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Greek alphabet in use to name storms

The busy hurricane season continues and for the second time on record, the Greek alphabet is being used to name storms, as the list of 21 Atlantic tropical storm names for 2020 were exhausted.

Tropical Storm Wilfred dissipated last Friday (Sept 18) giving way to the first storm to take a name from the first letter of the Greek alphabet – subtropical storm Alpha.

Alpha came mere hours after Tropical Storm Wilfred, which formed in the eastern Atlantic. Alpha’s maximum sustained winds Friday morning were almost 40 mph; however, it weakened over the weekend.

Wilfred was centered about 630 miles (1,015 kilometers) west-southwest of the Cabo Verde Islands and was moving west-northwest near 17 mph (28 kph).

Subtropical storm Beta, which formed as a tropical depression in the southwestern Gulf of Mexico last Thursday night, reached tropical storm status last Friday evening and moved near Texas and Louisiana with heavy rainfall.

October 2005 was the first time the Hurricane Center used the Greek alphabet when the last named storm was Zeta and six names were utilized from the Greek alphabet. This was a record-breaking year with devastating hurricanes including Katrina, Rita and Wilma, whose names have since been retired.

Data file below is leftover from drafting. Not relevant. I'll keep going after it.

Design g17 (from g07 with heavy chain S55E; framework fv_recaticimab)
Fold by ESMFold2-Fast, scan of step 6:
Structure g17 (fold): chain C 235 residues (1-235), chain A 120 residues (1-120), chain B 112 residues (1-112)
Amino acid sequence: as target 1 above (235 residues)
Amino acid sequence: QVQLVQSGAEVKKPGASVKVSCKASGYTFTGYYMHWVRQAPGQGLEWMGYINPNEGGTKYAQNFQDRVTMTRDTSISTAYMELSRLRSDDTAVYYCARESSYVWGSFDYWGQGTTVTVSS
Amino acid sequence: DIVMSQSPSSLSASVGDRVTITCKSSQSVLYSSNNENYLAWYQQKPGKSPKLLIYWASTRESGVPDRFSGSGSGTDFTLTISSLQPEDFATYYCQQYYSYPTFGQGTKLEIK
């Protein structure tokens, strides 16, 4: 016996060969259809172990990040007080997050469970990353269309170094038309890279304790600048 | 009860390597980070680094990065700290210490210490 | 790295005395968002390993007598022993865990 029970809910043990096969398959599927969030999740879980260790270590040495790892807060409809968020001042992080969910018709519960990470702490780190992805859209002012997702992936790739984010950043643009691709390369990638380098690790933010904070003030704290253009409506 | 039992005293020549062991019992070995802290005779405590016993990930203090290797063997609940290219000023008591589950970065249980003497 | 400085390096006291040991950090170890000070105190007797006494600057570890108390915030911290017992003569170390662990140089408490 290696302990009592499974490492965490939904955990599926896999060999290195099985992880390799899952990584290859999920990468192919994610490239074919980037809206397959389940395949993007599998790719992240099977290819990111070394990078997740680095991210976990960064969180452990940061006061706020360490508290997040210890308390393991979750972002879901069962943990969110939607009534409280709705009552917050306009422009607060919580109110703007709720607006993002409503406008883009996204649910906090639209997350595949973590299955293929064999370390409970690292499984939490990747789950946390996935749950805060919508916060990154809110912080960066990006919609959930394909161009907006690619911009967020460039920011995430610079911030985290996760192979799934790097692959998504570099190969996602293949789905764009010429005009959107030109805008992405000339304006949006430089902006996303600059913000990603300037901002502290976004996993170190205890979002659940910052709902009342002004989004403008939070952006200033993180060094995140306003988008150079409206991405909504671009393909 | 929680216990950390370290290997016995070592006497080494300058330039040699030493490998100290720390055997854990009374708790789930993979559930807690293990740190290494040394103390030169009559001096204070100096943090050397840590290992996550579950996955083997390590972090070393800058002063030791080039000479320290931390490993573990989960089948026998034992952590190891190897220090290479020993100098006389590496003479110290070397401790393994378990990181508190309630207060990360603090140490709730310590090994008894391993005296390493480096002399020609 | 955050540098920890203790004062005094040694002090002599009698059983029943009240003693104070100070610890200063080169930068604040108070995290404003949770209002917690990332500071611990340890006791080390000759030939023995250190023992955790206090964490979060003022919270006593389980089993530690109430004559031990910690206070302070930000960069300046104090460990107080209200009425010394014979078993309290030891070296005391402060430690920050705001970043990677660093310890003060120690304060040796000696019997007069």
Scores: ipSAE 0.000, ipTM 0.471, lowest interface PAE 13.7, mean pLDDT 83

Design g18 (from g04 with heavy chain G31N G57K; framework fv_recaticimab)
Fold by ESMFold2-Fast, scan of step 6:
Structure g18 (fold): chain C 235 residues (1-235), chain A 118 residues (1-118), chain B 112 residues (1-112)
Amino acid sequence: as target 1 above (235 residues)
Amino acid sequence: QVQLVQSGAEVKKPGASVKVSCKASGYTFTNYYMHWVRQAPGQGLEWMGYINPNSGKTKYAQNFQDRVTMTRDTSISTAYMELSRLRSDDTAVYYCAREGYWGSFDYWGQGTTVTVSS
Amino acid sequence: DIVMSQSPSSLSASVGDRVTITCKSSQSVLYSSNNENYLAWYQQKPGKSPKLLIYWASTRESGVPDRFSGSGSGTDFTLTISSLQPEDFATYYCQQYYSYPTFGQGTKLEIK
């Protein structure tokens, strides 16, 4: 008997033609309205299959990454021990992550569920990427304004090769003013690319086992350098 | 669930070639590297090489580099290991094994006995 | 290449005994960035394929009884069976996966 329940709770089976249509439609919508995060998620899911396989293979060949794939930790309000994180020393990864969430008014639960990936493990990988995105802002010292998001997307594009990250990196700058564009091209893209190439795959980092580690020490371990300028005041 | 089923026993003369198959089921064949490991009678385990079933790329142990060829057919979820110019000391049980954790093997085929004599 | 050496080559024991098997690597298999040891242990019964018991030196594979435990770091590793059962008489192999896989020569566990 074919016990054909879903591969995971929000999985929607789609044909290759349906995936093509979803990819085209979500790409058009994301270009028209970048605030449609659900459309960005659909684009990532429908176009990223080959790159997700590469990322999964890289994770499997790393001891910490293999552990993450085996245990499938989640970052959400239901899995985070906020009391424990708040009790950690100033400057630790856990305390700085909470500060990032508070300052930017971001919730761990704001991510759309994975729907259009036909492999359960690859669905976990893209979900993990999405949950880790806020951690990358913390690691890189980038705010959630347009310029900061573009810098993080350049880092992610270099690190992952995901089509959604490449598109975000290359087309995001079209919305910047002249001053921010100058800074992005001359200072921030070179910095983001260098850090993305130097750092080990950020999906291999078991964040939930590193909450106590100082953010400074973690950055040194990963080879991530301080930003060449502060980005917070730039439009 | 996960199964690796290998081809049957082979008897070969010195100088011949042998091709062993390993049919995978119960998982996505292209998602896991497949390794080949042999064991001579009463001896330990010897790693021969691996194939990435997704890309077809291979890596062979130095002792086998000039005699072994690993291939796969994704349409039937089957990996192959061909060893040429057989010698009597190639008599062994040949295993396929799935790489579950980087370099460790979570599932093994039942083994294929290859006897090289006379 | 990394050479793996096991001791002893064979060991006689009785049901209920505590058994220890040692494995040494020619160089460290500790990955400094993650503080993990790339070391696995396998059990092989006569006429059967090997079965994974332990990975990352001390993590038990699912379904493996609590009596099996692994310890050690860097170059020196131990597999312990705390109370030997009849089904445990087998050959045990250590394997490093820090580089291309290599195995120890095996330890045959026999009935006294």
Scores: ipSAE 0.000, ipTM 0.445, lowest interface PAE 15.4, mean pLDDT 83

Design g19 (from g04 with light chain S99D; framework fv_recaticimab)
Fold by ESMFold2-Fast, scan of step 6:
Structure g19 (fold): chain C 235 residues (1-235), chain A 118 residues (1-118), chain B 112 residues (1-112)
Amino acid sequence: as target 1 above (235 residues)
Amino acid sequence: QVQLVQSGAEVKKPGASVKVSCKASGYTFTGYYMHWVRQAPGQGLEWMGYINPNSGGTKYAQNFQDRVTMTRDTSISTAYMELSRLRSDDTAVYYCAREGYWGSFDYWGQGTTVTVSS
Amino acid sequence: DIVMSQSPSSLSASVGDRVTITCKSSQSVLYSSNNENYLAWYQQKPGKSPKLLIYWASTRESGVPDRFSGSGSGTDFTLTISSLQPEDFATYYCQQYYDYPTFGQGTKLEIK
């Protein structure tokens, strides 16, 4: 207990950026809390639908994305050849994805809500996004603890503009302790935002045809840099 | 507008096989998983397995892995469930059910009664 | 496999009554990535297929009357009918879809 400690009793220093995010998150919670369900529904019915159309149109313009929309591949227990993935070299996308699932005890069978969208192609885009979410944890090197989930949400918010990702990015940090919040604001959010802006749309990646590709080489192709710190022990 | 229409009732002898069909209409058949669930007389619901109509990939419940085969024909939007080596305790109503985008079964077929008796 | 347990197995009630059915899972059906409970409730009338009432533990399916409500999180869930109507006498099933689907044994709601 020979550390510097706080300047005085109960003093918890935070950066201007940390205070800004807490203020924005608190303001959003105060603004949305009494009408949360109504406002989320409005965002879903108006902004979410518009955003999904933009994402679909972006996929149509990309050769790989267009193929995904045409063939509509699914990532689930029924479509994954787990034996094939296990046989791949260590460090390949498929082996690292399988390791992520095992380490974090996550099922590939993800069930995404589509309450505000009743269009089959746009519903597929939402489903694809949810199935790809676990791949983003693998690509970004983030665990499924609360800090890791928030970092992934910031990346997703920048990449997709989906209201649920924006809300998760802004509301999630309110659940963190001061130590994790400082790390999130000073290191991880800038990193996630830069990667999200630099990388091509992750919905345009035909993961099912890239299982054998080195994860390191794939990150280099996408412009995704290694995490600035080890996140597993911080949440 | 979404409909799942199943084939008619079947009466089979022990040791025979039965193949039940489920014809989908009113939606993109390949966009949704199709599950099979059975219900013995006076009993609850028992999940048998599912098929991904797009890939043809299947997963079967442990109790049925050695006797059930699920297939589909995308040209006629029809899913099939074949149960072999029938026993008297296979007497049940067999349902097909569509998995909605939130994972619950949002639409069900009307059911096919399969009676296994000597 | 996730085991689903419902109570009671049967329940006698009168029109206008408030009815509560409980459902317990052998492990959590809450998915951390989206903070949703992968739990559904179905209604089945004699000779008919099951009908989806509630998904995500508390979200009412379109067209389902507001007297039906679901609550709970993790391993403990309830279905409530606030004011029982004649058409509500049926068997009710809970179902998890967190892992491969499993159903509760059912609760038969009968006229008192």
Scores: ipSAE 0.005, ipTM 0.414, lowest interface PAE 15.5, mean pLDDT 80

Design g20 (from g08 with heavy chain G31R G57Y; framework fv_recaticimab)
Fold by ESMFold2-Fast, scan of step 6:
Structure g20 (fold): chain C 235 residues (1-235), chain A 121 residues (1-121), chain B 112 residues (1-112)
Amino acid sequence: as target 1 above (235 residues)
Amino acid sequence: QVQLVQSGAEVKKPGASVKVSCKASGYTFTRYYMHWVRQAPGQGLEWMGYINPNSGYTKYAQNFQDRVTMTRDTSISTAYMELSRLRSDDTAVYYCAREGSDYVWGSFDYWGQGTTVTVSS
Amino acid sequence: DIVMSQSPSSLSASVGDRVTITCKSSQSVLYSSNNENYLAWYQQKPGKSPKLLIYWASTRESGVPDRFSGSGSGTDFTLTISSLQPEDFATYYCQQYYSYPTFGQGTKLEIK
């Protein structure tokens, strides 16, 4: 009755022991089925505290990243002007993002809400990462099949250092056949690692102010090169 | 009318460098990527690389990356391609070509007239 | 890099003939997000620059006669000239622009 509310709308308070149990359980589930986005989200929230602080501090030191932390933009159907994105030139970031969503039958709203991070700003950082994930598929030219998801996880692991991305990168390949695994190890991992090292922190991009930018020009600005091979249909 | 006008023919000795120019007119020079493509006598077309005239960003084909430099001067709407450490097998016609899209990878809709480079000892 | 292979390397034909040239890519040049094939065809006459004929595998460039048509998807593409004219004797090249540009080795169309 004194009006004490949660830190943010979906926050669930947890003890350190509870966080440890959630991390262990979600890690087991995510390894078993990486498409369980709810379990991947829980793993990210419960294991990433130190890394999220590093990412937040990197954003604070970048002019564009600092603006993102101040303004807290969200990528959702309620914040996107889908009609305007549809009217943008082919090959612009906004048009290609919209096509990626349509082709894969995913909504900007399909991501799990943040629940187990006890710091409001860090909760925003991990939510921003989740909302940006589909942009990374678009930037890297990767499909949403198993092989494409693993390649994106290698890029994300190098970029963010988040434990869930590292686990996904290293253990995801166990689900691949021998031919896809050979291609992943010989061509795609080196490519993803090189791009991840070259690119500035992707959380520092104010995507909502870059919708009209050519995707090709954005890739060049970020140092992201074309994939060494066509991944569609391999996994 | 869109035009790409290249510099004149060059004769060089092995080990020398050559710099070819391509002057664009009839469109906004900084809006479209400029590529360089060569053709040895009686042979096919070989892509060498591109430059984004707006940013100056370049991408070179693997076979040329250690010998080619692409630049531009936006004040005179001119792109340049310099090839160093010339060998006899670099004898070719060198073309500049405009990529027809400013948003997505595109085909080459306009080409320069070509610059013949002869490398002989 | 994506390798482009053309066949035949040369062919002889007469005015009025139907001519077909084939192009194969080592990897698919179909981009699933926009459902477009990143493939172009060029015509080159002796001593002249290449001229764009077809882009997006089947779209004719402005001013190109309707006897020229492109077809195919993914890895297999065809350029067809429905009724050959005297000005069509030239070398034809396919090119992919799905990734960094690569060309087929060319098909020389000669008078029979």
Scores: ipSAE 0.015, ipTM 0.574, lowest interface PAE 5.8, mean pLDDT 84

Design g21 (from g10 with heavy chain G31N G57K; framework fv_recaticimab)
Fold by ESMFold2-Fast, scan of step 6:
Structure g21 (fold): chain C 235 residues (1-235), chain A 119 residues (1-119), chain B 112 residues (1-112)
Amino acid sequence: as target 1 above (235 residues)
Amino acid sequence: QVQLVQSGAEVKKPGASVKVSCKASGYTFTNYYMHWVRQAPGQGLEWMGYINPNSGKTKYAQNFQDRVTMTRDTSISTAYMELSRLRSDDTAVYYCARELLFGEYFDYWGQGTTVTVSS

On Monday, the US National Hurricane Centre issued advisories on five tropical cyclones over the Atlantic basin (Paulette, Rene, Sally, Teddy and Vicky). This ties the record for the greatest number of tropical cyclones in that basin at one time; the last set was in September 1971.

Four simultaneous named tropical storms or hurricanes have happened six other times since the 1960s.

The World Meteorological Organisation (WMO) uses rotating lists of names in alphabetical order for tropical cyclones. Male and female names are alternated, and the lists are used every six years.

If a hurricane is particularly devastating or deadly, its name is retired and a new one selected.

The WMO explained that the hurricane name lists include just 21 letters out of 26 because it is difficult to find six appropriate names for the six rotating lists starting with Q, U, X, Y and Z.

Furthermore, due to the geographical coverage of the storms throughout the Atlantic and Caribbean, names must reflect a balance between French, Spanish and English names. They also have to respect societal sensitivities.

The 2020 exhausted list of names are Arthur, Bertha, Cristobal, Dolly, Edouard, Fay, Gonzalo, Hanna, Isaias, Josephine, Kyle, Laura, Marco, Nana, Omar, Paulette, Rene, Sally, Teddy, Wilfred and Vicky.

The Atlantic hurricane season is expected to end November 30.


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